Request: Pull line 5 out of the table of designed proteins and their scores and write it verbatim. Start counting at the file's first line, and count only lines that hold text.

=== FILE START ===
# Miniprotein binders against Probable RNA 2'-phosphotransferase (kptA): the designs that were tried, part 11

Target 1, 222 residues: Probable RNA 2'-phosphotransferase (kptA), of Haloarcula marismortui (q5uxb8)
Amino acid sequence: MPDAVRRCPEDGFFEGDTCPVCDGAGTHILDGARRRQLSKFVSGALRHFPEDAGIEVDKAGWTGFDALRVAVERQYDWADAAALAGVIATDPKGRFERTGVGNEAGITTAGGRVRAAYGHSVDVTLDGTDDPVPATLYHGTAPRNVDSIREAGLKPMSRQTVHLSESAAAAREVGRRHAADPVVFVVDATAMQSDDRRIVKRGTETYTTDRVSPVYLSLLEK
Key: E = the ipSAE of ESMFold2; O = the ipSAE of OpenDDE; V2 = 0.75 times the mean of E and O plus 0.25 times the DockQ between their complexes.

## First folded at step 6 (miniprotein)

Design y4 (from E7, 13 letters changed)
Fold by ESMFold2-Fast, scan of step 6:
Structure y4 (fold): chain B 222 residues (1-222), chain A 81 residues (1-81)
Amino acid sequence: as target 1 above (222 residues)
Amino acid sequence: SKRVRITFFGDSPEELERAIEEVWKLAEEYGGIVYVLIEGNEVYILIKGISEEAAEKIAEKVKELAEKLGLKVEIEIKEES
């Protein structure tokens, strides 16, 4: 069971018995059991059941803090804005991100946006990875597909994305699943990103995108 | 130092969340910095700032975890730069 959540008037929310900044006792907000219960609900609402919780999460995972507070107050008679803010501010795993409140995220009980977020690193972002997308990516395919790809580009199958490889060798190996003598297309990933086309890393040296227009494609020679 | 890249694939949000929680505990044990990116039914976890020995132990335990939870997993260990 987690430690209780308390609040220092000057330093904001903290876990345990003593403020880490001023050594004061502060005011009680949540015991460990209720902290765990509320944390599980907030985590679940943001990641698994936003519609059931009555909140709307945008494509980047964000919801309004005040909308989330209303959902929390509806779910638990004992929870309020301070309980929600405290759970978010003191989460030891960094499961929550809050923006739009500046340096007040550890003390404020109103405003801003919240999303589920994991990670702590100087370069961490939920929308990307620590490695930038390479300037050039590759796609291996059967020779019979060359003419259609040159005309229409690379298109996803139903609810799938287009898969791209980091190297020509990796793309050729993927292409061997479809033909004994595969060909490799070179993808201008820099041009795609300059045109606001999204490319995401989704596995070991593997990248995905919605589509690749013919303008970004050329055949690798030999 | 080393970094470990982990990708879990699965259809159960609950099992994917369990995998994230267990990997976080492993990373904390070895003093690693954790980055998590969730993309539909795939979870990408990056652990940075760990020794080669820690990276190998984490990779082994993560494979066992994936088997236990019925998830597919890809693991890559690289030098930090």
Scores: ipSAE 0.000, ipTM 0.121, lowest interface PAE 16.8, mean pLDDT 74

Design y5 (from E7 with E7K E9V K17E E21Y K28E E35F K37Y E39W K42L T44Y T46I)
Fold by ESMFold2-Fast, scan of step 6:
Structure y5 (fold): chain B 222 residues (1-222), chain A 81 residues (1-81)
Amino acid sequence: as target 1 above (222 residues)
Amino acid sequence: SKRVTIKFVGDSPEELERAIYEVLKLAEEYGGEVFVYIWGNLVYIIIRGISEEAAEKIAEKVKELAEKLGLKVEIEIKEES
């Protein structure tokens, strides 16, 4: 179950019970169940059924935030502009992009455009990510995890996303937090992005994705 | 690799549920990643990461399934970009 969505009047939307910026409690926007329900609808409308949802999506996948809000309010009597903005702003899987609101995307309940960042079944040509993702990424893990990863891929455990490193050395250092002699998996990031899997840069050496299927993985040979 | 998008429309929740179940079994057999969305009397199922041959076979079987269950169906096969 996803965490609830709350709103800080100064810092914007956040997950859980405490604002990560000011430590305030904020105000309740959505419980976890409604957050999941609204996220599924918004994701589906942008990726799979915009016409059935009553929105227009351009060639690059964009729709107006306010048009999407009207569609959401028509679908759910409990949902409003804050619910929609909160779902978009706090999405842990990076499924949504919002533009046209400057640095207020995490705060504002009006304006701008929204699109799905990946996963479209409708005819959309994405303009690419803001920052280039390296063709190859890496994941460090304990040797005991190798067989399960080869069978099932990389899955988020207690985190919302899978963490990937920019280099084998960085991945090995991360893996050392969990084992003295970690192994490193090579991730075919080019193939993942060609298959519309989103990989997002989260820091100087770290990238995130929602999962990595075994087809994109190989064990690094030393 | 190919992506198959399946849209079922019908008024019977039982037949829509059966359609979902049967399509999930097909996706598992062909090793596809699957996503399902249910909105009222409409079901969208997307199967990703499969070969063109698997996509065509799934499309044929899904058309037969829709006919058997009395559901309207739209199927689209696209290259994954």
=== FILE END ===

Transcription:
## First folded at step 6 (miniprotein)